Google Hangouts vs Slack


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Google Hangouts
Google Hangouts is a live video chat app. It allows to share your screen, collaboratively draw on a whiteboard, edit Google Docs documents, create broadcasts for the unlimited number of viewers. Splitted into group chat app and videoconferencing app. Secure Google Hangouts alternatives are Signal and Telegram.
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Slack
Slack brings all your communication together in one place. It's real-time messaging, archiving and search for modern teams. Create open channels for the projects, groups and topics that the whole team shares. Slack searches whole conversations, not just individual messages, so you can find what you’re looking for no matter who said what or when they said it. Slack free open-source (self-hosted) alternatives are: Mattermost, Rocket.Chat, Zulip
Comparing Google Hangouts vs Slack is like comparing apples to oranges. Because your business is unique and nobody except you can decide, which is better for your company. But we can add some fun to your research and suggest some new comparison parameters.

Let's start with videos. We think that Google Hangouts has better video than Slack



Ok, now let's compare the UI. Looks like Google Hangouts has more user-friendly interface than Slack because it's bigger. At least on our screenshots


To compare the popularity of the solutions we counted how many alternatives people search for each of them on the Internet. And it turns out that Slack is more popular than Google Hangouts

Now let's look at the recent activities of our competitors:

- Google Hangouts Meet provides new $1,999 hardware kit (in 2017)
- Slack gets cool screen-sharing tool (in 2017)
- Slack raised $250 million at $5 billion valuation (in 2017)
- Slack adds screen sharing (in 2017)
- Google splits Hangouts into Chat and Meet (in 2017)
- Slack launched Enterprise version of its group chat (in 2017)
- Slack now allows to add comments to particular message (in 2017)
- Slack adds video calls (in 2016)
- Google and Slack team up against Microsoft and Facebook (in 2016)
- Slack to be powered by IBM Watson AI (in 2016)

Looks like Slack was recently more active than Google Hangouts (at least in our news). We also found some news, in which Google Hangouts and Slack meet head to head:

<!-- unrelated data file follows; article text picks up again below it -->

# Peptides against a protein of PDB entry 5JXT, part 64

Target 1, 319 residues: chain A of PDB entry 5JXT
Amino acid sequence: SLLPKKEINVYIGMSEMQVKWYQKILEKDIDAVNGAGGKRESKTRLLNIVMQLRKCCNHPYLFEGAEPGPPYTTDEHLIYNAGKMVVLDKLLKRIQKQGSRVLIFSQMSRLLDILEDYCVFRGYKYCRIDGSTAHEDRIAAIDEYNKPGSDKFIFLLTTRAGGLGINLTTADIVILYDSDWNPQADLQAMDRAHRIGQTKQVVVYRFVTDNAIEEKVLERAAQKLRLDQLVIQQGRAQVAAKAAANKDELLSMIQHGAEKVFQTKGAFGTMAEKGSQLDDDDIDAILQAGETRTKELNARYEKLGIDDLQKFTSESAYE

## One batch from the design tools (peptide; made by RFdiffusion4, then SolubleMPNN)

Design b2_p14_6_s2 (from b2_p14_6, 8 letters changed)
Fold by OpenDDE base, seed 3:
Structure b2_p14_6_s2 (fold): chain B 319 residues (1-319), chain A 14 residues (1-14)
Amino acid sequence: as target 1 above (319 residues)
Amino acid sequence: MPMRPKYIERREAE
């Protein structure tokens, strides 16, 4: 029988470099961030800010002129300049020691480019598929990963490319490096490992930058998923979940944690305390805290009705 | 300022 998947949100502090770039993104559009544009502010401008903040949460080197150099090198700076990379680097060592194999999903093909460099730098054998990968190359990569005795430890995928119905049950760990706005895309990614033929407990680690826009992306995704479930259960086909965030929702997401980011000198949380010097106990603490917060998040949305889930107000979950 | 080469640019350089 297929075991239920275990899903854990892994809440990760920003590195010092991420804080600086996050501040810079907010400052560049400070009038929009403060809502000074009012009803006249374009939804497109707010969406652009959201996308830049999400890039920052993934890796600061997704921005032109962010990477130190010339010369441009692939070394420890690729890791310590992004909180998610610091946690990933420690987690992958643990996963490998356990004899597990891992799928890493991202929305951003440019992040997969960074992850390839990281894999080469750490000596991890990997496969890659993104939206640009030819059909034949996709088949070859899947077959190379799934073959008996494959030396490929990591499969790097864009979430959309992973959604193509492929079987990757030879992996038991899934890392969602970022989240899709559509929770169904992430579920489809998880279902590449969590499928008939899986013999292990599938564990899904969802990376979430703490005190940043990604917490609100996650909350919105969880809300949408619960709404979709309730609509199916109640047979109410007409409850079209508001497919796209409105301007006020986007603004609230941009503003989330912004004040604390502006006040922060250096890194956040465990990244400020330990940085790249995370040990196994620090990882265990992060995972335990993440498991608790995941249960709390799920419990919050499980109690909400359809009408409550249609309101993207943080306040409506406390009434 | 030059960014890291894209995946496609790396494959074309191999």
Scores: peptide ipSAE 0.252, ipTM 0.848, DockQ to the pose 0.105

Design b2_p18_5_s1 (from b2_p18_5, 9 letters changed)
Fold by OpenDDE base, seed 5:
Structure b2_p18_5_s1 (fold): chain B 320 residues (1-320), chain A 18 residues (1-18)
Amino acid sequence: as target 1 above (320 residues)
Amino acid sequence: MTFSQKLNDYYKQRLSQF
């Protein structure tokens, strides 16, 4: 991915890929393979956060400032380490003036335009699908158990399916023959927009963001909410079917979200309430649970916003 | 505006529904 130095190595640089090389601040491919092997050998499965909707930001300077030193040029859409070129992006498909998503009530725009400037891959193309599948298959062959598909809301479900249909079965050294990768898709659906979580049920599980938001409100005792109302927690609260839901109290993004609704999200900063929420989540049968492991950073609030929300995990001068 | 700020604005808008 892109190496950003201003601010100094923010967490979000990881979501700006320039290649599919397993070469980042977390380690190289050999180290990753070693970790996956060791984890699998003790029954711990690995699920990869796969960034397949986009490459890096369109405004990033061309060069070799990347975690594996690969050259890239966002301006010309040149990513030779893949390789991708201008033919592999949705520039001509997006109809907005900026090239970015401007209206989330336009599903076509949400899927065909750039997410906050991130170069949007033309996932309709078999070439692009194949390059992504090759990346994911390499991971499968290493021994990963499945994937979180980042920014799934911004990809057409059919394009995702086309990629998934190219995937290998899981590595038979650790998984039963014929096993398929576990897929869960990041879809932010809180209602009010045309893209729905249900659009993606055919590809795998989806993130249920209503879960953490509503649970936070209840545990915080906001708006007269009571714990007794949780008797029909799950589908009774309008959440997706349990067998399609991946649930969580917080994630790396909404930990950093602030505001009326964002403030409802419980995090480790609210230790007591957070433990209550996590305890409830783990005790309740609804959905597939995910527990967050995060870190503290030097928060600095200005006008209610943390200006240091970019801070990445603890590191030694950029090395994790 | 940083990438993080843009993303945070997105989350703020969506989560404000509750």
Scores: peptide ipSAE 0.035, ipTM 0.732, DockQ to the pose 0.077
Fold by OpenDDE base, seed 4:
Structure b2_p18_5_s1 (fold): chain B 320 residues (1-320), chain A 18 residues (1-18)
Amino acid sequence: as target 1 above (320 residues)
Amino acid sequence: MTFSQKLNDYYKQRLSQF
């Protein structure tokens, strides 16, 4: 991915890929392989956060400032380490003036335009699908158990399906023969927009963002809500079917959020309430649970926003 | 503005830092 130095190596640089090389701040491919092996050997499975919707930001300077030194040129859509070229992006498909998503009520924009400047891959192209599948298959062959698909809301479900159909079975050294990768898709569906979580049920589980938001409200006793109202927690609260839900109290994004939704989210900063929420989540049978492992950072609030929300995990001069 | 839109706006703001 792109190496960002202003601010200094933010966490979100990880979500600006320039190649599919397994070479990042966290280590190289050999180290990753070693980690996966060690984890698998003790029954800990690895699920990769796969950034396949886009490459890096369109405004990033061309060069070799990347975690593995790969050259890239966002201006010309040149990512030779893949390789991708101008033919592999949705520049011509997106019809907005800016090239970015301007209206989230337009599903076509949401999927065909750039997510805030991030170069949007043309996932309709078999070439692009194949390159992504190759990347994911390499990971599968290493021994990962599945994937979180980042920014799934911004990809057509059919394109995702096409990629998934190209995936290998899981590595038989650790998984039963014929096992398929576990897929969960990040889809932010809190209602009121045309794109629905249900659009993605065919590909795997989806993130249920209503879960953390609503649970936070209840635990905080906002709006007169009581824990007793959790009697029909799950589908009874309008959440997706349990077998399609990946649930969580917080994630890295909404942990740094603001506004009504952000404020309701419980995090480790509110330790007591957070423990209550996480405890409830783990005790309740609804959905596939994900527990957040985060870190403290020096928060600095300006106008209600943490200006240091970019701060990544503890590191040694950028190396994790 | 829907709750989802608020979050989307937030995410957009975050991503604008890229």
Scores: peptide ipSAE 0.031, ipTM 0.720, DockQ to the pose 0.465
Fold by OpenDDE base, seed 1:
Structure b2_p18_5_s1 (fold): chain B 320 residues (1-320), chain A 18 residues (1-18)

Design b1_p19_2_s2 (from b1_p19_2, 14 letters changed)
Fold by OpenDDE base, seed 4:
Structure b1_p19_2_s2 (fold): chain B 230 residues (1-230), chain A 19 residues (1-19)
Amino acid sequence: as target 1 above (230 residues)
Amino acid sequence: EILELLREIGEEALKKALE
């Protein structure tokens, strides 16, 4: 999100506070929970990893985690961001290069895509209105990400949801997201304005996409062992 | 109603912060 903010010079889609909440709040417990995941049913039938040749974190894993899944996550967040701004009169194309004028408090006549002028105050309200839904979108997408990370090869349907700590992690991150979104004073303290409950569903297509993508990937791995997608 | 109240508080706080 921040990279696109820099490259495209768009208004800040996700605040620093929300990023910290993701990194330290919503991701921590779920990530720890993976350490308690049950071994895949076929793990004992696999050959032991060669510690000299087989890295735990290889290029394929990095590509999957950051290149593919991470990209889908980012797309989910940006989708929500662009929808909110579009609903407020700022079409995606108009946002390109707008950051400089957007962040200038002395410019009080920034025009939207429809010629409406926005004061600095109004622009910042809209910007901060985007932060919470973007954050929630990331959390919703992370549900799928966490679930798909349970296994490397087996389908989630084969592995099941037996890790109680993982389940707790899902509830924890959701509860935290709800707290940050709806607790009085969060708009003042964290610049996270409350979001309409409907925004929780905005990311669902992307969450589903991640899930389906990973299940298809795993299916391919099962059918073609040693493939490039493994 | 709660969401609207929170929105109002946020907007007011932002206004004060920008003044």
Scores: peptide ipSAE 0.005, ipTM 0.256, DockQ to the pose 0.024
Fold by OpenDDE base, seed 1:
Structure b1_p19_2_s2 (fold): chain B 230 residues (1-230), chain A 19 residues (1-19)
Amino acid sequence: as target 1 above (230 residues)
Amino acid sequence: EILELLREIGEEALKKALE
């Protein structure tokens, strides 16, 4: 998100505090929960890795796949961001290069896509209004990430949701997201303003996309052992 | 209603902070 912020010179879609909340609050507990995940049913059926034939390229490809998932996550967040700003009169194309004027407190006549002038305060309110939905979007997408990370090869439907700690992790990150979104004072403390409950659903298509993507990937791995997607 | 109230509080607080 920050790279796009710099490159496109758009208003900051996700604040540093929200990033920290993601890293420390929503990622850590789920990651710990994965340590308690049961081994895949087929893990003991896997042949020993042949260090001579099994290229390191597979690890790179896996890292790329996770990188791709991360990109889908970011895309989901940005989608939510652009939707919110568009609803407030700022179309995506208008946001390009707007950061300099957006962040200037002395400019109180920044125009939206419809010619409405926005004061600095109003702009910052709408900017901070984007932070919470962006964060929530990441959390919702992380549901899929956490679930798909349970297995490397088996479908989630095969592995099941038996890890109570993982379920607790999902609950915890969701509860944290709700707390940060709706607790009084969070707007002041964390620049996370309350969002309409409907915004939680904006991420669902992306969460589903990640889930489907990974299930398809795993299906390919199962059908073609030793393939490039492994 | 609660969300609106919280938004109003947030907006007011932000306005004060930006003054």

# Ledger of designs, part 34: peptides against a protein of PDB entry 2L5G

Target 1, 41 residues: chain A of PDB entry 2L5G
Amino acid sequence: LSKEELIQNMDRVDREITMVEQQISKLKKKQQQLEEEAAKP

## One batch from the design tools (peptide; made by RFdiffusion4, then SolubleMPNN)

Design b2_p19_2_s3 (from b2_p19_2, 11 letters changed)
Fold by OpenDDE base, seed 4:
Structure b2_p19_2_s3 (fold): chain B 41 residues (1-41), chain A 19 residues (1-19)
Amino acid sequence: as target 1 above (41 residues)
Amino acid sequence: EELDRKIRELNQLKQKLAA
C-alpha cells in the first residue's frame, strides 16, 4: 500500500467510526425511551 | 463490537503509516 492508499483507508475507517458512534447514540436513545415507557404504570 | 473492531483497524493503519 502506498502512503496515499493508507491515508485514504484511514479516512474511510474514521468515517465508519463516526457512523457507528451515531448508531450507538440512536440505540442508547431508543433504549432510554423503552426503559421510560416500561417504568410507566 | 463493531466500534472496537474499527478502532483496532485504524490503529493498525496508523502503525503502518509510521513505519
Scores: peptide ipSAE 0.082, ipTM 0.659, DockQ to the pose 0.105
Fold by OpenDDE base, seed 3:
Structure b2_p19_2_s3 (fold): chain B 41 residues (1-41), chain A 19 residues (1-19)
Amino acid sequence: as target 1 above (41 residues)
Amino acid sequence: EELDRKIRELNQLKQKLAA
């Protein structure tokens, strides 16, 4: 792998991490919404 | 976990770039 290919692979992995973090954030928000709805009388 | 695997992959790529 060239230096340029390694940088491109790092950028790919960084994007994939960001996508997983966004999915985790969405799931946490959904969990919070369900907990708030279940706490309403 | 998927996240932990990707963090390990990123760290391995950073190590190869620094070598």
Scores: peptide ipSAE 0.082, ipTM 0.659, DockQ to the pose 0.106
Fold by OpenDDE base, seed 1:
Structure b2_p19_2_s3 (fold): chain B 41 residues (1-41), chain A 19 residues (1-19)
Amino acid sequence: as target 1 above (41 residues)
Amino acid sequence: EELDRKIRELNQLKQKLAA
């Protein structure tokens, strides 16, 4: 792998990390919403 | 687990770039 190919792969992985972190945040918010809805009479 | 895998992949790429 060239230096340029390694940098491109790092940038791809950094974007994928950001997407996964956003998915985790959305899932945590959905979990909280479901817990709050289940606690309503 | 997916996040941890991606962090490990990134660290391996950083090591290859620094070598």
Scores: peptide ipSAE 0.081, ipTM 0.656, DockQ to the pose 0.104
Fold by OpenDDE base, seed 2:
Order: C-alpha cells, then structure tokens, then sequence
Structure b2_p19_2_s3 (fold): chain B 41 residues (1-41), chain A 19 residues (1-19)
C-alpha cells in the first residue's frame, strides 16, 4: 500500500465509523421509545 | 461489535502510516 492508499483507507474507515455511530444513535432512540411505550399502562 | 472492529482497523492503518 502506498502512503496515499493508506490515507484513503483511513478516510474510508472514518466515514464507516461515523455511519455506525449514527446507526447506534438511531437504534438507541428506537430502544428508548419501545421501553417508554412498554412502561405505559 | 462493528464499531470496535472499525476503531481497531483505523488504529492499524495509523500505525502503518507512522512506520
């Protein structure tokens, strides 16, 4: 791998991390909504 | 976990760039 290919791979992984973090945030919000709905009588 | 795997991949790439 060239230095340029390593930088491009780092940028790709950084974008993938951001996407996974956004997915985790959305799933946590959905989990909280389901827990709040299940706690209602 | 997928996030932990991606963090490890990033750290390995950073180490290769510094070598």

2017 - Slack adds screen sharing to keep up with Google Hangouts


Slack now lets paid users to share live video of their screens during video calls. The feature will roll out on Slack’s latest Mac and Windows apps over the next few days. To use Slack screensharing, fire up a video call then hit the screenshare button. You can select your preferred screen if you’re using several, your webcam will deactivate, and Slack notifications won’t appear to avoid exposing any private info. Viewers will see all of your shared screen including your cursor so you can easily point things out. Slack’s native screensharing feature will compete with several integrations with third-party products it already offered, including Skype, BlueJeans, Appear.in, Google Hangouts, and Zoom.

2015 - Google Hangouts now allows to make videocalls to those who don't have Google account to fight Slack


Google now allows you to invite “guests” into a Hangouts meeting, even if they don’t have (or don’t want) a Google account. This will make it easier for you to do all your communications, at least on the video conference aspect, through this particular medium. The process has also been made simple and painless (or so we hope). All it would take is for you to invite the guests, and for them to accept through a few taps or so. They will be labeled as “external guests” and Google users will be able to invite them to a Hangouts through Google Calendar. They need to click the external link in the event description, then input their name, preferably not a silly nickname as this is supposed to be a professional conference. After doing those two simple steps, they will now be able to be part of the meeting and chat with you and your other colleagues for the duration of the virtual meeting.